Shame on You Manny Ramirez!

In final stunning act, Manny is uncovered
By Scott Miller Senior Writer

Well, that was a record-setting self-implosion in a new locale, even by the Saturday morning cartoon standards of Manny Ramirez.

Ka-pow! … and goodbye.

“Put in a good word for me,” Manny told me this spring, one last burst of charm in the beginning pages of what turned out to be a stunningly short final chapter of the man, the myth, the steroid abuser.

Here’s a word, Manny: Shame.
The brief, four-sentence news release was e-mailed from Major League Baseball at 4:16 p.m. ET Friday. The first sentence: “Major League Baseball recently notified Manny Ramirez of an issue under Major League Baseball’s Joint Drug Prevention and Treatment Program.”

Now free to be filed on the “fiction” shelves by historians and Hall of Fame voters: The storybook career totals of 555 home runs and 1,831 RBI from the man who already had retired by then — on the lam, ahead of the posse.

There is no more covering for Manny now. No more shrugging off some selfish act as Manny Being Manny. No more explaining away immature or boorish behavior as that of a hitting savant with an artistic temperament.

Boston, let’s hear from you first: You told us so.

Los Angeles, Tampa Bay … in the end, Manny couldn’t pass the smell test there either.

When Ramirez tested positive for a female fertility drug two years ago, earning a 50-game suspension, he nearly ruined a Dodgers’ season along with it. He was never the same player again. His home run power shriveled. We were pretty sure we knew why.

But while that was all disgusting enough, listening to then-Dodgers manager Joe Torre when Manny returned after the All-Star break in 2009 was laughable.

In 231 at-bats in the second half of ’09, Manny mustered only 10 homers — one every 23.1 at-bats.

Torre maintained throughout, and even into 2010 before the Dodgers traded him to the White Sox, that Manny’s troubles in the batter’s box stemmed from his “embarrassment” over the suspension. Torre talked about Manny’s wounded pride and how that had eroded his confidence.

Measure that against Manny’s unbelievably torrid stretch in August and September of ’08, just after the Dodgers acquired him from Boston and he carried them all the way to the NLCS. He walloped 17 homers in 187 at-bats — one every 11.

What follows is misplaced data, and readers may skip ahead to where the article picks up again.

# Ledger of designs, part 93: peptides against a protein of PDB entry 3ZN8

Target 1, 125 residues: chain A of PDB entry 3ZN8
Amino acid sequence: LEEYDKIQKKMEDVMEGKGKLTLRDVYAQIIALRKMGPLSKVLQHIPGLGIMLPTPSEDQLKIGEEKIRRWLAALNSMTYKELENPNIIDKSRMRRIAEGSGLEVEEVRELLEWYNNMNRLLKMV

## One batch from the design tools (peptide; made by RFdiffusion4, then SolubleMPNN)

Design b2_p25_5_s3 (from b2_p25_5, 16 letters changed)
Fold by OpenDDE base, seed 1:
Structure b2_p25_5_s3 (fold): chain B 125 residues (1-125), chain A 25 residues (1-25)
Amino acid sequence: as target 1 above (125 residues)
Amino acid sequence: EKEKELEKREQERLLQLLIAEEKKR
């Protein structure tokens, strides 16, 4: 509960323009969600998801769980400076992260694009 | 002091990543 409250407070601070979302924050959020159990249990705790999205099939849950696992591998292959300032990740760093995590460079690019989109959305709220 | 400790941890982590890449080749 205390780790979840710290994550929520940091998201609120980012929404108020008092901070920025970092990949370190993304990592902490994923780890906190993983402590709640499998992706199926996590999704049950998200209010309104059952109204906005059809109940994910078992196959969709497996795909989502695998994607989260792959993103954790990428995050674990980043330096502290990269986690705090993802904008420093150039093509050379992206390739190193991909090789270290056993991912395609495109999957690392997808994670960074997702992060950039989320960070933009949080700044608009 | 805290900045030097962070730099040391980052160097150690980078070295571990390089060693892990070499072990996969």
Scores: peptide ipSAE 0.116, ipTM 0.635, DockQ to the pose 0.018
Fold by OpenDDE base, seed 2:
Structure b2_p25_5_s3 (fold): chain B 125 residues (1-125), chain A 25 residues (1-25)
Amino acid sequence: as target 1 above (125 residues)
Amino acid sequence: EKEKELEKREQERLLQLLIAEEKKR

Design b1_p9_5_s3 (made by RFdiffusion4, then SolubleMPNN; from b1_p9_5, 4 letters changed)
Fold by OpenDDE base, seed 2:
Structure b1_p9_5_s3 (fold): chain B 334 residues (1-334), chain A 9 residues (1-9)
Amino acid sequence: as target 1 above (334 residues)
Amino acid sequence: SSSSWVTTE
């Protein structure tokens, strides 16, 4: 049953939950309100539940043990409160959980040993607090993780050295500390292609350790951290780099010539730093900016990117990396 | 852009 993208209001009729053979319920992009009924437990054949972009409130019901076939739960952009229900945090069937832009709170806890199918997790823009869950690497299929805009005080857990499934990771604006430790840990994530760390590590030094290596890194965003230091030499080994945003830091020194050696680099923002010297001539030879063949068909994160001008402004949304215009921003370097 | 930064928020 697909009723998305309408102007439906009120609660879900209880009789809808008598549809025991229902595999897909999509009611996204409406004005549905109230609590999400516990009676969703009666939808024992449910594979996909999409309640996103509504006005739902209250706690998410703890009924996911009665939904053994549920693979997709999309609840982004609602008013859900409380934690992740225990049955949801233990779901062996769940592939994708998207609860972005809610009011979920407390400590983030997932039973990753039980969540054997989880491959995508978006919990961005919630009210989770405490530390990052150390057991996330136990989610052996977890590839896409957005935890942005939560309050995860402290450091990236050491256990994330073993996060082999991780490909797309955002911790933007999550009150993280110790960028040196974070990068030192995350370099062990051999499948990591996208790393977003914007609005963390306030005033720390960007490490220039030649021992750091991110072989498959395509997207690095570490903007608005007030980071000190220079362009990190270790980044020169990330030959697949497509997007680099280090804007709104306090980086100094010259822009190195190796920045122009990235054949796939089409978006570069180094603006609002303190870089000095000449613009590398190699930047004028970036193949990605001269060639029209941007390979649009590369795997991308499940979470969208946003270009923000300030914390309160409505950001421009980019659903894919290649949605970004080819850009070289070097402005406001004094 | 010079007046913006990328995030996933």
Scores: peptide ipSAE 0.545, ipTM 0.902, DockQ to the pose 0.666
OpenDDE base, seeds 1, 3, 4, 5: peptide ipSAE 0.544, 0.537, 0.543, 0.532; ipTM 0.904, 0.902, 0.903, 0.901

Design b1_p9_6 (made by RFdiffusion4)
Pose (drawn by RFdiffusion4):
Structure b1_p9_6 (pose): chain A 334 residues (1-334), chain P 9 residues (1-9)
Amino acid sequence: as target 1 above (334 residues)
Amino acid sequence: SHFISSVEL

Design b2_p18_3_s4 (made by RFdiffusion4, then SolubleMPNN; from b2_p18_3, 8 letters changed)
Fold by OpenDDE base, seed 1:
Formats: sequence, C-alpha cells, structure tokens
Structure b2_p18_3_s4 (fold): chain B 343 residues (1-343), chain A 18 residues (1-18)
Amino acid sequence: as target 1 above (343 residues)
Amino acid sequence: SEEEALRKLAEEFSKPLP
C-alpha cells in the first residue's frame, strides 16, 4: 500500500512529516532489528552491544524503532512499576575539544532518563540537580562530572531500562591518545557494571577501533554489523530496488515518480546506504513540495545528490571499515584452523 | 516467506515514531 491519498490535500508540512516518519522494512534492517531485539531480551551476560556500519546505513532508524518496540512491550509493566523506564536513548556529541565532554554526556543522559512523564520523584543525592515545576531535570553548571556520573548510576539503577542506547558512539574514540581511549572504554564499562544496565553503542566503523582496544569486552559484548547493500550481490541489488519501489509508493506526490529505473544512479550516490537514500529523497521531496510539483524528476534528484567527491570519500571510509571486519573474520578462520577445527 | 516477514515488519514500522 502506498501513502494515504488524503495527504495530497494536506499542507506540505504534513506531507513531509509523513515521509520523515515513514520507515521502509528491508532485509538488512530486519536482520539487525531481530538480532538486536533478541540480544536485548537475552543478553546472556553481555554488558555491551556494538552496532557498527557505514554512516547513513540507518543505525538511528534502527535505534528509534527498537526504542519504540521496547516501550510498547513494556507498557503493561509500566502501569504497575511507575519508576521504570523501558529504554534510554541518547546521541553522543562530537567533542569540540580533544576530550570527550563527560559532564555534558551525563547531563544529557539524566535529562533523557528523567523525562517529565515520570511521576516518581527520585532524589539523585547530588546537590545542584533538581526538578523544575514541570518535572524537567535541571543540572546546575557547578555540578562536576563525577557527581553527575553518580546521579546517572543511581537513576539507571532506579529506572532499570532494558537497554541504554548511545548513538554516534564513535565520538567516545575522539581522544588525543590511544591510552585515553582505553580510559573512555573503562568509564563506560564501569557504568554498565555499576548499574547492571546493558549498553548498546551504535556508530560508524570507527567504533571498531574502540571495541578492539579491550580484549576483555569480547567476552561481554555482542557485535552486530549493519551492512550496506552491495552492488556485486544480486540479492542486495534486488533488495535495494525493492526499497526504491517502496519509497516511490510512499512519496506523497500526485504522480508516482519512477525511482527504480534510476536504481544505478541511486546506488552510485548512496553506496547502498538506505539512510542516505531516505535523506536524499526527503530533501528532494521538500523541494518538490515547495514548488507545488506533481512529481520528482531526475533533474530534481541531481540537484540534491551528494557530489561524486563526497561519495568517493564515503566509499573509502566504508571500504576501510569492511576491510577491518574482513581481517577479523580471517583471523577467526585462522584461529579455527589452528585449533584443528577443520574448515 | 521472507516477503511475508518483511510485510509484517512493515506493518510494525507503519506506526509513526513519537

Ramirez didn’t wither away in Los Angeles from the second half of ’09 on (at 36 and 37) because he was embarrassed.

He stopped banging because he had been stripped of his performance-enhancing drugs (or maybe he was simply depressed because he couldn’t get pregnant?).

Ramirez played people like a cheap banjo throughout his career, turning on the charm when applicable (and man, he really can be charming) and sinking into his dark shell whenever that would help (when he wanted a new contract, when he didn’t feel like playing that night, when he no longer felt like playing in whatever city he was in).

Torre and the Dodgers also had a rule against long hair and promised Manny would get a haircut when they acquired him. About a month into his Mannywood days, he did: The bottoms of his dreadlocks were trimmed maybe an inch, from touching the top of his No. 99 to maybe level with the name on the back of his jersey.

Point is, as long as he hit, Manny pretty much did what he wanted, when he wanted, throughout his career. Those were his salad days, days we would soon discover came with extra House Steroid Vinaigrette on the side.

The stunning part of it isn’t just that Ramirez wound up getting caught twice in baseball’s tightened drug net, it’s that there remains this giant loophole within the game’s improved policing — still no testing for human growth hormone — and Manny still got tripped up despite that. I mean, duh?

When caught the first time, it was natural to at least consider giving him the benefit of the doubt that maybe Manny, heading toward his upper 30s, succumbed to Vitamin S temptation to combat advancing age.

Nailed a second time, it’s clear that anybody who believes that also believes there is a secret key for unlocking the batting cage.

No, by his own hand, Ramirez just torpedoed his own career completely, spectacularly and with finality.

There is no more Manny Being Manny. There are only uncovered lies, and Manny exposed.

The truth is this: In the end, he hit for a higher average peeing in a cup than he did swinging a bat. Two failed PED tests in three years, as opposed to an embarrassing .059 batting average in five games for Tampa Bay.

Put in a good word for you, Manny?

How about two: Good riddance.

For more from Scott Miller, check him out on Twitter: @ScottMCBSSports 

Be Sociable, Share!

Comments are closed.